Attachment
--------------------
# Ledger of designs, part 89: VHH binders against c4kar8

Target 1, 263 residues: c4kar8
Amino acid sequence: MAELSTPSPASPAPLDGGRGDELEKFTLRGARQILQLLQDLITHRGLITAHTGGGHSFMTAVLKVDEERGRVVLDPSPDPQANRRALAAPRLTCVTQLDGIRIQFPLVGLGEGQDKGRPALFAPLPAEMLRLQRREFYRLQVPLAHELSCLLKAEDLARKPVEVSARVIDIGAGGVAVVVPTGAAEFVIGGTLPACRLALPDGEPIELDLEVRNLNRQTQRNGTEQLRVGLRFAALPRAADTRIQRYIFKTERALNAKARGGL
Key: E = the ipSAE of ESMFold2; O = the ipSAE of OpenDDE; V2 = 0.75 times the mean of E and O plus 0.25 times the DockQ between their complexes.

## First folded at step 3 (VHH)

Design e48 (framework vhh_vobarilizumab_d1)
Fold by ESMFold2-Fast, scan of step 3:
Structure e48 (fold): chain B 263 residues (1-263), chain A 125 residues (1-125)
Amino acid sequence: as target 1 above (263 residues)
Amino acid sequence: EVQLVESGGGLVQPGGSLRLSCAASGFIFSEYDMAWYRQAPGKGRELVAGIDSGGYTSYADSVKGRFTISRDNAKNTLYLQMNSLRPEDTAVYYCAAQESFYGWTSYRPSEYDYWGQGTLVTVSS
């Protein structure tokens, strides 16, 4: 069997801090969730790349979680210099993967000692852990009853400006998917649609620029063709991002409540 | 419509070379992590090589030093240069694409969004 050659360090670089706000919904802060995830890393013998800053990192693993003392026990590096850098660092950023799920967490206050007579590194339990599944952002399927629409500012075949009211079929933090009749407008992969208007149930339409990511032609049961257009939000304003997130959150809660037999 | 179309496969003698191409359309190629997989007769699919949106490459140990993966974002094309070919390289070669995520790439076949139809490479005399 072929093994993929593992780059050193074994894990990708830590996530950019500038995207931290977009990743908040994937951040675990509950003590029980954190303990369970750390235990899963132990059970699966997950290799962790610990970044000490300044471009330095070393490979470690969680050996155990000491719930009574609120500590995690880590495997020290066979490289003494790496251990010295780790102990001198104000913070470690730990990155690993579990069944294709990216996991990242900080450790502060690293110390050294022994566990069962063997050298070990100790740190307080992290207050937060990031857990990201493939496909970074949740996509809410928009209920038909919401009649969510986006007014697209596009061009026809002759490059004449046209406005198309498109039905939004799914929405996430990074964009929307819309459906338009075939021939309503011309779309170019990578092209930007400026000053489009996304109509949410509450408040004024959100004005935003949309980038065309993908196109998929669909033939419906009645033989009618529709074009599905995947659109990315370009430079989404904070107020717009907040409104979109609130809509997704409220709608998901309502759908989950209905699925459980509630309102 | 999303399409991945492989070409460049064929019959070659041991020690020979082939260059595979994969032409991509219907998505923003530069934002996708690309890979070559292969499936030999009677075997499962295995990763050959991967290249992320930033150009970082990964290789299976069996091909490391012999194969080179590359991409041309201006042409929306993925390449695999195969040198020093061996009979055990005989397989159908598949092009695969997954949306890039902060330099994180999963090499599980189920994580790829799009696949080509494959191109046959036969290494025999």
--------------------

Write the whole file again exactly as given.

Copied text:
# Ledger of designs, part 89: VHH binders against c4kar8

Target 1, 263 residues: c4kar8
Amino acid sequence: MAELSTPSPASPAPLDGGRGDELEKFTLRGARQILQLLQDLITHRGLITAHTGGGHSFMTAVLKVDEERGRVVLDPSPDPQANRRALAAPRLTCVTQLDGIRIQFPLVGLGEGQDKGRPALFAPLPAEMLRLQRREFYRLQVPLAHELSCLLKAEDLARKPVEVSARVIDIGAGGVAVVVPTGAAEFVIGGTLPACRLALPDGEPIELDLEVRNLNRQTQRNGTEQLRVGLRFAALPRAADTRIQRYIFKTERALNAKARGGL
Key: E = the ipSAE of ESMFold2; O = the ipSAE of OpenDDE; V2 = 0.75 times the mean of E and O plus 0.25 times the DockQ between their complexes.

## First folded at step 3 (VHH)

Design e48 (framework vhh_vobarilizumab_d1)
Fold by ESMFold2-Fast, scan of step 3:
Structure e48 (fold): chain B 263 residues (1-263), chain A 125 residues (1-125)
Amino acid sequence: as target 1 above (263 residues)
Amino acid sequence: EVQLVESGGGLVQPGGSLRLSCAASGFIFSEYDMAWYRQAPGKGRELVAGIDSGGYTSYADSVKGRFTISRDNAKNTLYLQMNSLRPEDTAVYYCAAQESFYGWTSYRPSEYDYWGQGTLVTVSS
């Protein structure tokens, strides 16, 4: 069997801090969730790349979680210099993967000692852990009853400006998917649609620029063709991002409540 | 419509070379992590090589030093240069694409969004 050659360090670089706000919904802060995830890393013998800053990192693993003392026990590096850098660092950023799920967490206050007579590194339990599944952002399927629409500012075949009211079929933090009749407008992969208007149930339409990511032609049961257009939000304003997130959150809660037999 | 179309496969003698191409359309190629997989007769699919949106490459140990993966974002094309070919390289070669995520790439076949139809490479005399 072929093994993929593992780059050193074994894990990708830590996530950019500038995207931290977009990743908040994937951040675990509950003590029980954190303990369970750390235990899963132990059970699966997950290799962790610990970044000490300044471009330095070393490979470690969680050996155990000491719930009574609120500590995690880590495997020290066979490289003494790496251990010295780790102990001198104000913070470690730990990155690993579990069944294709990216996991990242900080450790502060690293110390050294022994566990069962063997050298070990100790740190307080992290207050937060990031857990990201493939496909970074949740996509809410928009209920038909919401009649969510986006007014697209596009061009026809002759490059004449046209406005198309498109039905939004799914929405996430990074964009929307819309459906338009075939021939309503011309779309170019990578092209930007400026000053489009996304109509949410509450408040004024959100004005935003949309980038065309993908196109998929669909033939419906009645033989009618529709074009599905995947659109990315370009430079989404904070107020717009907040409104979109609130809509997704409220709608998901309502759908989950209905699925459980509630309102 | 999303399409991945492989070409460049064929019959070659041991020690020979082939260059595979994969032409991509219907998505923003530069934002996708690309890979070559292969499936030999009677075997499962295995990763050959991967290249992320930033150009970082990964290789299976069996091909490391012999194969080179590359991409041309201006042409929306993925390449695999195969040198020093061996009979055990005989397989159908598949092009695969997954949306890039902060330099994180999963090499599980189920994580790829799009696949080509494959191109046959036969290494025999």